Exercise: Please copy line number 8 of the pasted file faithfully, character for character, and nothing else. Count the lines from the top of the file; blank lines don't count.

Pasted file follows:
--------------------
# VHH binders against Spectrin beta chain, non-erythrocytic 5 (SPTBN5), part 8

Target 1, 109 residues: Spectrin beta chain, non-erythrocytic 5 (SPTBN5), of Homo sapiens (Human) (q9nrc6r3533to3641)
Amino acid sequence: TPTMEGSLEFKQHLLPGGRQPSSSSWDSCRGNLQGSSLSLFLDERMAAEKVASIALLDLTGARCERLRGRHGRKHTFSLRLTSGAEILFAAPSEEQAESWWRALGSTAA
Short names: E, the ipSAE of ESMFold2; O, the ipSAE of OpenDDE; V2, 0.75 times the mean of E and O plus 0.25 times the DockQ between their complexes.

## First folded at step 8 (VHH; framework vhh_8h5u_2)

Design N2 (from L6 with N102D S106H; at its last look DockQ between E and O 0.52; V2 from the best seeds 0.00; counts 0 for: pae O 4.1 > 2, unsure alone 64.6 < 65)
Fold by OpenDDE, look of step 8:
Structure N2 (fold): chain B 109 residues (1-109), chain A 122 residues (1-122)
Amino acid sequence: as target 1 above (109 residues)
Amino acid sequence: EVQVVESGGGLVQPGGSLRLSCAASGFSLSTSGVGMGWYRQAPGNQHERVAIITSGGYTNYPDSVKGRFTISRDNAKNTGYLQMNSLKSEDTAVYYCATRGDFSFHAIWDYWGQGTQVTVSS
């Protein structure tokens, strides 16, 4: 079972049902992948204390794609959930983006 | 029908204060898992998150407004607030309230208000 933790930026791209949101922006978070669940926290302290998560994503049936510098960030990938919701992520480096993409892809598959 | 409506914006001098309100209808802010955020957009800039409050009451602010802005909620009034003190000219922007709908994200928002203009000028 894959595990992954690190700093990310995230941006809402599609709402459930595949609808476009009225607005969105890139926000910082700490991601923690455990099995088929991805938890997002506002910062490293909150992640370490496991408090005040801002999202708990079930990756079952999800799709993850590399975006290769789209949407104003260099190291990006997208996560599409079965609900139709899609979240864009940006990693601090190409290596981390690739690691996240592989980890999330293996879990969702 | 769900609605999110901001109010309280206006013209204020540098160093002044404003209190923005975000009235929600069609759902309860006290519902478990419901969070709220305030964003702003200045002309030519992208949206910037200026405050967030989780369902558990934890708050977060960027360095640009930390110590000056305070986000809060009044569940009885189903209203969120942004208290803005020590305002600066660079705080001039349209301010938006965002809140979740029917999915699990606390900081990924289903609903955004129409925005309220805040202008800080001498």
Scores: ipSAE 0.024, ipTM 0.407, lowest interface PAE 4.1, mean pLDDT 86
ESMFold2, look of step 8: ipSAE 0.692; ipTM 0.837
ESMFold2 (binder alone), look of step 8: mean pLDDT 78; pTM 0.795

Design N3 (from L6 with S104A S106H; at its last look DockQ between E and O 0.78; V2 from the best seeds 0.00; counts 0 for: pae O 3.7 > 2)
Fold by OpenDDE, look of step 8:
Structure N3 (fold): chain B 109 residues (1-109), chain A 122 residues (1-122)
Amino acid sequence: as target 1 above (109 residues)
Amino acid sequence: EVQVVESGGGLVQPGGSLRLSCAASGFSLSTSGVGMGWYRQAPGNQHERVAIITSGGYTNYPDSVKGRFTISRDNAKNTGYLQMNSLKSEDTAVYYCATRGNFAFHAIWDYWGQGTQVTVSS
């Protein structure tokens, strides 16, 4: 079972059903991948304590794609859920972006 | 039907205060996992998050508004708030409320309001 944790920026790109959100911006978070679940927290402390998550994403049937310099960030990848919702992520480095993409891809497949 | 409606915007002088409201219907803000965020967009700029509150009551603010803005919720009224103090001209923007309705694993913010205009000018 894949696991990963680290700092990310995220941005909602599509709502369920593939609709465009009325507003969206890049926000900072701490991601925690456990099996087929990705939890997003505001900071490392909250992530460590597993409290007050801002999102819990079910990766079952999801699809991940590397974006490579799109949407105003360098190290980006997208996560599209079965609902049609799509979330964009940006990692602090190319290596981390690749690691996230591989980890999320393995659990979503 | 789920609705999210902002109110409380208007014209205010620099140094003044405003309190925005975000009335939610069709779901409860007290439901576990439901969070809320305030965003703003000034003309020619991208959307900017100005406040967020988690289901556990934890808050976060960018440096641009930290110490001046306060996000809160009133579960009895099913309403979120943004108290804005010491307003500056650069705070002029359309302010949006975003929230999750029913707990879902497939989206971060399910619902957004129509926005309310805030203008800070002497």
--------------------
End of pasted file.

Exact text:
Structure N2 (fold): chain B 109 residues (1-109), chain A 122 residues (1-122)